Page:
Understanding: Billboard BB200 vs US Album Sales

Scales

I) Establishing Key Formulas

B) Scaling the Ranking

For a very long time the Billboard Album Chart has been a Top 200 ranking. During the last 15 years we have enjoyed tons of leaked charts with sales from the US, the UK, France, Australia, Canada and Japan. Thanks to those elements we have been able to know how many units an album sells at each position.

Obviously, it would be way too painful to create specific formulas for each and every position of the Top 200. Even more painful would be compiling each and every position of an album that we would like to estimate. As similar positions represent similar sales, grouping them and using an average for each group is far more relevant.

Consequently, chart runs will be studied by setting how many weeks an album spent:

  • At #1
  • Charting 2-5
  • Charting 6-10
  • Charting 11-20
  • Charting 21-40
  • Charting 41-100
  • Charting 101-200

Our experience with leaked charts tell us that a dozen years ago, the #200 album inside the BB200 was selling over 5,000 units a week, the #100 was moving more than 10,000 copies, about 20,000 units for the #40 album, the #20 was selling 40,000  copies, inside the Top 10 selling over 60,000 units was the norm and the Top 5 used to be close to 100,000 units or surpassing that figure.

The #1 album obviously sold more, with fluctuating numbers depending on its strength. The longest an album spent at the top and the most it was selling per week. This was ever truer before the Soundscan era when the high debuts on the back of the fan base and strong pre-orders didn’t exist. If we transform all those elements into a scale, we get following results:

  • At #1 = weight 22+3*the number of weeks at #1
  • Charting 2-5 = weight 14
  • Charting 6-10 = weight 10
  • Charting 11-20 = weight 7
  • Charting 21-40 = weight 4
  • Charting 41-100 =weight 2
  • Charting 101-200 = weight 1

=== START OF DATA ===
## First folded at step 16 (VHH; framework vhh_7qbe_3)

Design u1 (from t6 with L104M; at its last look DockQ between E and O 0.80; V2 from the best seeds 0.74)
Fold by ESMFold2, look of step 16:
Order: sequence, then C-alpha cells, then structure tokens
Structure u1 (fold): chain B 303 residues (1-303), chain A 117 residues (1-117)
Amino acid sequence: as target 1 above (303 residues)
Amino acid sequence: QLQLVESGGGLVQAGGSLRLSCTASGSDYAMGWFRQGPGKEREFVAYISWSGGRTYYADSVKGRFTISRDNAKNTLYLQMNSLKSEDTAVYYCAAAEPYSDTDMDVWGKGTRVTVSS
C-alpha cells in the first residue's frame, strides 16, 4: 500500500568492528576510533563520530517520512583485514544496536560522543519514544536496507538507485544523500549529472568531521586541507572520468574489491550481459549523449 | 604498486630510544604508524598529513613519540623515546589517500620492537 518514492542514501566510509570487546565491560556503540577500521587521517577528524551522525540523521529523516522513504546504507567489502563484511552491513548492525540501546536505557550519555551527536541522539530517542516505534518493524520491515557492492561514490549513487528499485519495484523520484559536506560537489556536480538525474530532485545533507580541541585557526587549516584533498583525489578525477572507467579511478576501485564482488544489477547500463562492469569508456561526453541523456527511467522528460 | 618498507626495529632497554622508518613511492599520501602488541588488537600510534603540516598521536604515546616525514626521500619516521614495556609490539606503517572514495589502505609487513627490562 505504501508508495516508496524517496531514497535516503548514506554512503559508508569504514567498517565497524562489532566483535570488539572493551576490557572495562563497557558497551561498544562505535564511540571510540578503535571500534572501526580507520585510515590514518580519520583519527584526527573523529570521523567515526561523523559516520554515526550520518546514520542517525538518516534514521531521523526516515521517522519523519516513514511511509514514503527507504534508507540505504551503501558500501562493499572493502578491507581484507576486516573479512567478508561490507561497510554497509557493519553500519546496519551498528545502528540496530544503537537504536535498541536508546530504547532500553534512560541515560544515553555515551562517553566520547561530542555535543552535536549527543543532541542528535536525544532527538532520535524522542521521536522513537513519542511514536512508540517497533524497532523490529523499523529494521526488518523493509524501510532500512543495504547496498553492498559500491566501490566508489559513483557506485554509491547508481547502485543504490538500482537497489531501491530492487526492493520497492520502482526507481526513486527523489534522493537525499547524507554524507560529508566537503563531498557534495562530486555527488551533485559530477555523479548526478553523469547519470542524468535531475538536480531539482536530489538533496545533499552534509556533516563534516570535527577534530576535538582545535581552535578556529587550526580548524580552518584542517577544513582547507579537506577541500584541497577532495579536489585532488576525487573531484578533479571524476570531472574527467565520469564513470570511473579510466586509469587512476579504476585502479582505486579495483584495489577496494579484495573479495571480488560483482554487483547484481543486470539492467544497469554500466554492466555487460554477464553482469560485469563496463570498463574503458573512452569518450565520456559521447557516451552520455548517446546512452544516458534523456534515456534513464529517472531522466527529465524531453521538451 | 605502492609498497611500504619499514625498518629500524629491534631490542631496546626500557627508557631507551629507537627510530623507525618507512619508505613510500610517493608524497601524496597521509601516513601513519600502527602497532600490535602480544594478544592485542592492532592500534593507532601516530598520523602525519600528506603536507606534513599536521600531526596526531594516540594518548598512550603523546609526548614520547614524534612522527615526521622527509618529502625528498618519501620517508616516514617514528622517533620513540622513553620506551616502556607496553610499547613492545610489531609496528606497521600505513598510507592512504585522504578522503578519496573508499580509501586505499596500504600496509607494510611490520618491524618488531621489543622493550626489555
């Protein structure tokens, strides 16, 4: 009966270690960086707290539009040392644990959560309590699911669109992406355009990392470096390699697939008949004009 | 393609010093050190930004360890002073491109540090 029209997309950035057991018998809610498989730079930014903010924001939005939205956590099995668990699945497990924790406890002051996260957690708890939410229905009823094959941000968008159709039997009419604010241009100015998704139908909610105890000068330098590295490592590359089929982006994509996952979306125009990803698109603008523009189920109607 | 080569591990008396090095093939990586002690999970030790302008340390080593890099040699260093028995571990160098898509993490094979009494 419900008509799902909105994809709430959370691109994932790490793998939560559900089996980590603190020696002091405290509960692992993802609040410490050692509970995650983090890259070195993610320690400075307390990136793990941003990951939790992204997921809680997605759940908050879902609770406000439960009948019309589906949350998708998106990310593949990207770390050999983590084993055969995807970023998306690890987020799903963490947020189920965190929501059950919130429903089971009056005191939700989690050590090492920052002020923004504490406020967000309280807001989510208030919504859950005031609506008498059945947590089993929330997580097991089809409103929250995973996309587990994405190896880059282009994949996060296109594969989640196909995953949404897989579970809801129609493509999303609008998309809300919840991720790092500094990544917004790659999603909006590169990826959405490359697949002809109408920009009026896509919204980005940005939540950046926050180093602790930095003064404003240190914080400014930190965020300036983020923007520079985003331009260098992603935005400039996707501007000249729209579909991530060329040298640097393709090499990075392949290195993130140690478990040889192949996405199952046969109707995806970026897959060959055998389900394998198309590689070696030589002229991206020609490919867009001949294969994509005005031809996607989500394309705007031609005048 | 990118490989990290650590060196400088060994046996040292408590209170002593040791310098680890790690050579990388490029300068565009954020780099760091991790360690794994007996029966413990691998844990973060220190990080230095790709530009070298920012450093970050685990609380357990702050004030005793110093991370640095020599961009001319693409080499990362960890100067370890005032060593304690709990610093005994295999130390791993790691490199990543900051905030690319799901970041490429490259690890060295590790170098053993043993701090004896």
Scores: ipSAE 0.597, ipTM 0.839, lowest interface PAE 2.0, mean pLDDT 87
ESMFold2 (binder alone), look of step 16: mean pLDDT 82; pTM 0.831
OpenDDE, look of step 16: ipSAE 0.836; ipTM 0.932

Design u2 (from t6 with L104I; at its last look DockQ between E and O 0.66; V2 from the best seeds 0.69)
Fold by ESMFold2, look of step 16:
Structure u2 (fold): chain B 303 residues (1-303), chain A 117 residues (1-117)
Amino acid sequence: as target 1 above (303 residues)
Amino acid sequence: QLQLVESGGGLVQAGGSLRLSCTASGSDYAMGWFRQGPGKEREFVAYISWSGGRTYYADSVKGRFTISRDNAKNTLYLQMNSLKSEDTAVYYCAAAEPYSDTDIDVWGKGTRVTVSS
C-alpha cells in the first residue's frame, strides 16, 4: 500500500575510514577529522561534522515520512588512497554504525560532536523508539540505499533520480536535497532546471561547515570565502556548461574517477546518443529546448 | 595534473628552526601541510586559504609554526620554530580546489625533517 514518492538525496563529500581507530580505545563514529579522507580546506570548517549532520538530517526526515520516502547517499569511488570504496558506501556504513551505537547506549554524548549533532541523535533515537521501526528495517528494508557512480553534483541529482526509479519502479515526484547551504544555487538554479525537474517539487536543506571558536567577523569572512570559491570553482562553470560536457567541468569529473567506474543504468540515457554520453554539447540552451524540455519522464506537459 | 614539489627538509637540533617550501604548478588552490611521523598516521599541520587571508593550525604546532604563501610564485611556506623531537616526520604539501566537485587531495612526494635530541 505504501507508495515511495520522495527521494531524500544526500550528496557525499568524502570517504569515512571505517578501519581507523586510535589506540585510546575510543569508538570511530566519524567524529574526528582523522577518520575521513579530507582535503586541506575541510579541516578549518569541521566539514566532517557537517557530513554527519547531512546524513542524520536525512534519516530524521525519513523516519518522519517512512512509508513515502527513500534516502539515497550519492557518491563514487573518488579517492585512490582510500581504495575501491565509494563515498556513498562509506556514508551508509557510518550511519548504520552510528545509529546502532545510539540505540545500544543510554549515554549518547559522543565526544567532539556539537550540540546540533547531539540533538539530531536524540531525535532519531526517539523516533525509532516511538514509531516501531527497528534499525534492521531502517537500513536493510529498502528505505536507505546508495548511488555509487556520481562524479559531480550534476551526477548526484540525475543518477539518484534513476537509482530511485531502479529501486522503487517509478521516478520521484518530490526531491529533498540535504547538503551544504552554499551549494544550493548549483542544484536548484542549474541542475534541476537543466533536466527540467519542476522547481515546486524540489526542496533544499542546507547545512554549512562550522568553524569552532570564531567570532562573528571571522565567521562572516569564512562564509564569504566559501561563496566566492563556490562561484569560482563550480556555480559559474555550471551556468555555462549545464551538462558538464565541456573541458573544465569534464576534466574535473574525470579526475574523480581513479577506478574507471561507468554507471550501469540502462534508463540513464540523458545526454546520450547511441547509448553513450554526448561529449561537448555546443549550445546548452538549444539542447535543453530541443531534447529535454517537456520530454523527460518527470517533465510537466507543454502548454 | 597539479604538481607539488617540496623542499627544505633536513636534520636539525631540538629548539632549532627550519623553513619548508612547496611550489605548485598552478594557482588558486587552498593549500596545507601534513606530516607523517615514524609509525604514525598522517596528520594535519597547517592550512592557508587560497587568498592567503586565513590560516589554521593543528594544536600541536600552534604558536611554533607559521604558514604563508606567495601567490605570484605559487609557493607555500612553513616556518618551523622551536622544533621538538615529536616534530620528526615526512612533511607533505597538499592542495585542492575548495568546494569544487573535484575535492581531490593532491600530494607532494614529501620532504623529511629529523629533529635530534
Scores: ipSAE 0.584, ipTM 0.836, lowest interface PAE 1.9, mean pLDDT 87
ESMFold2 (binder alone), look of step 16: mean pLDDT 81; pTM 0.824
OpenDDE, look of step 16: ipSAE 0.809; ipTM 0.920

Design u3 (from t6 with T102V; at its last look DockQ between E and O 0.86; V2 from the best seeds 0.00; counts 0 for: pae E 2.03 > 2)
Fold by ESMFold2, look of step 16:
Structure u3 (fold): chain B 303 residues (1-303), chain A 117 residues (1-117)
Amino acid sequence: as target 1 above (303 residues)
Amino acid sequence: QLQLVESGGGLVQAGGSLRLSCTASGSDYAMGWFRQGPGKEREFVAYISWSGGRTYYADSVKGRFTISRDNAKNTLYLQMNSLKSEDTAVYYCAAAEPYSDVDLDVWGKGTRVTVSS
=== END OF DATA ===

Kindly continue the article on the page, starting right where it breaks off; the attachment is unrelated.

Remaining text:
14 thoughts on “Understanding: Billboard BB200 vs US Album Sales”

    1. Hi Gus!

      Obviously you are correct, I always think about Kenny G when talking about Michael Bolton and vice versa, don’t ask me why! Now fixed 😉

  1. Hello dear MJD it’s really a very interesting article on RIAA certifications.
    From this article it is evident that some artists such as U2 or Michael Jackson were massively inflated.
    This fact will affect on global sales ? For example the U2 in last year’s article have sold about 192.400.000 equivalent album sales with 12x platinum for The Joshua Tree, 8x platinum for Achtung Baby, 5x platinum for Rattle and Hum and War etc..
    Based on this new article for example their US album sales and their world album sales will be lower ?

    1. Hi Anthony,

      No, it doesn’t impact RIAA certifications. Their awards were achieved thanks to catalog sales and CSPC articles took that into consideration already!

  2. Great job man! Are we getting the 2nd part of your Understanding article about download sales vs. streaming? This is the one I’m most excited about, haha.

  3. Hey MJD,
    You’ve done a lot of work on 90’s and 2000’s artists and I think you should consider looking at Ashanti’s discography. She came out with a strong debut and had hit songs in her time

    1. Hi Luca!

      The factor can be easily calculated for post-1990 years using US Sales Database. I avoided it on purpose for two reasons:
      – Soundscan reflects better ups and downs, runs are much less linear, which corrupts the grouping of positions logic. In the past, a standard run was 152-81-55-38-33-32-33-39-60-121-155-187-out. Now you can have 10-39-101-199-out, which would give a much better result than 11-41-101-out.
      – Internet/pre-orders: they massively frontloaded sales which means now a #1 can sell 30k or 1m. This completely corrupts every possible calculation!

  4. Hi MJD!

    Forgive me for being quite ignorant, but I’ve re-read your article a thousand times, and I still don’t know how you input the Xmas factor in your calculations. I know how to calculate without the Xmas factor, but how do you add in the Xmas factor? Does it depends on which positions it charted during December?

  5. Hi MJD!

    Forgive me for being ignorant, but I still don’t know how you add in the Xmas factor in your calculations. Could you elaborate on how to do that?

    1. Hi Raffi!

      You are two that did this comment (with someone at SHF) so I suppose this part is unclear, I’ll amend the text! In the meantime, here is the answer I made to the other comment:
      The Xmas factor ais roughly the same scale as the chart overall, just slightly lower. Here is the weight you should give to an album depending on its average ranking in December:
      At #1 = weight 15 to 20 (depending on how big it was / how long it remained at 1)
      Charting 2-5 = weight 12
      Charting 6-10 = weight 8
      Charting 11-20 = weight 6
      Charting 21-40 = weight 4
      Charting 41-100 =weight 2
      Charting 101-200 = weight 1

Leave a Reply

Your email address will not be published. Required fields are marked *